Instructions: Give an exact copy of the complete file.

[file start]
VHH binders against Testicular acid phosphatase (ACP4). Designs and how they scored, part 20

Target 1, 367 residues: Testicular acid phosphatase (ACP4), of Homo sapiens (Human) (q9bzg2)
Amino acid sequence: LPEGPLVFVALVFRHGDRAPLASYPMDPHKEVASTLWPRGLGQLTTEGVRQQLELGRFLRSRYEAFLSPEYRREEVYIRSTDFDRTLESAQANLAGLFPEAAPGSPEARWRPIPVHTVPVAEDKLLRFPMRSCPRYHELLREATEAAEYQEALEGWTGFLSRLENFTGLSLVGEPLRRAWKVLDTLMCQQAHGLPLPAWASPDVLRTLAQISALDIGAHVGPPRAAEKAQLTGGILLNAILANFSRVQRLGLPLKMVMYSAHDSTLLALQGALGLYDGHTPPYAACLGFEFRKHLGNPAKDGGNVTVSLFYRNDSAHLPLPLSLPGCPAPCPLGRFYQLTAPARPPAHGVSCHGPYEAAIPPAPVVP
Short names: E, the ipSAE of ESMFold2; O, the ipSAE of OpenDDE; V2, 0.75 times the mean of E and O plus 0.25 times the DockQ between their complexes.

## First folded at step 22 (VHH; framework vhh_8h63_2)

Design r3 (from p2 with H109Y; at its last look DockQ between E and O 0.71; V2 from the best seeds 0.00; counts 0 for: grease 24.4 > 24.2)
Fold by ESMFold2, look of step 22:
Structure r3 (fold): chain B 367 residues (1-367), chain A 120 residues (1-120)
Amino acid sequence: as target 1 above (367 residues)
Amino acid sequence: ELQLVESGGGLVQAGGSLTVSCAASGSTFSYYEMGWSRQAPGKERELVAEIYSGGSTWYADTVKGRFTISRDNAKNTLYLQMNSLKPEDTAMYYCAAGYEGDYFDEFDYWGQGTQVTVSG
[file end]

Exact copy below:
VHH binders against Testicular acid phosphatase (ACP4). Designs and how they scored, part 20

Target 1, 367 residues: Testicular acid phosphatase (ACP4), of Homo sapiens (Human) (q9bzg2)
Amino acid sequence: LPEGPLVFVALVFRHGDRAPLASYPMDPHKEVASTLWPRGLGQLTTEGVRQQLELGRFLRSRYEAFLSPEYRREEVYIRSTDFDRTLESAQANLAGLFPEAAPGSPEARWRPIPVHTVPVAEDKLLRFPMRSCPRYHELLREATEAAEYQEALEGWTGFLSRLENFTGLSLVGEPLRRAWKVLDTLMCQQAHGLPLPAWASPDVLRTLAQISALDIGAHVGPPRAAEKAQLTGGILLNAILANFSRVQRLGLPLKMVMYSAHDSTLLALQGALGLYDGHTPPYAACLGFEFRKHLGNPAKDGGNVTVSLFYRNDSAHLPLPLSLPGCPAPCPLGRFYQLTAPARPPAHGVSCHGPYEAAIPPAPVVP
Short names: E, the ipSAE of ESMFold2; O, the ipSAE of OpenDDE; V2, 0.75 times the mean of E and O plus 0.25 times the DockQ between their complexes.

## First folded at step 22 (VHH; framework vhh_8h63_2)

Design r3 (from p2 with H109Y; at its last look DockQ between E and O 0.71; V2 from the best seeds 0.00; counts 0 for: grease 24.4 > 24.2)
Fold by ESMFold2, look of step 22:
Structure r3 (fold): chain B 367 residues (1-367), chain A 120 residues (1-120)
Amino acid sequence: as target 1 above (367 residues)
Amino acid sequence: ELQLVESGGGLVQAGGSLTVSCAASGSTFSYYEMGWSRQAPGKERELVAEIYSGGSTWYADTVKGRFTISRDNAKNTLYLQMNSLKPEDTAMYYCAAGYEGDYFDEFDYWGQGTQVTVSG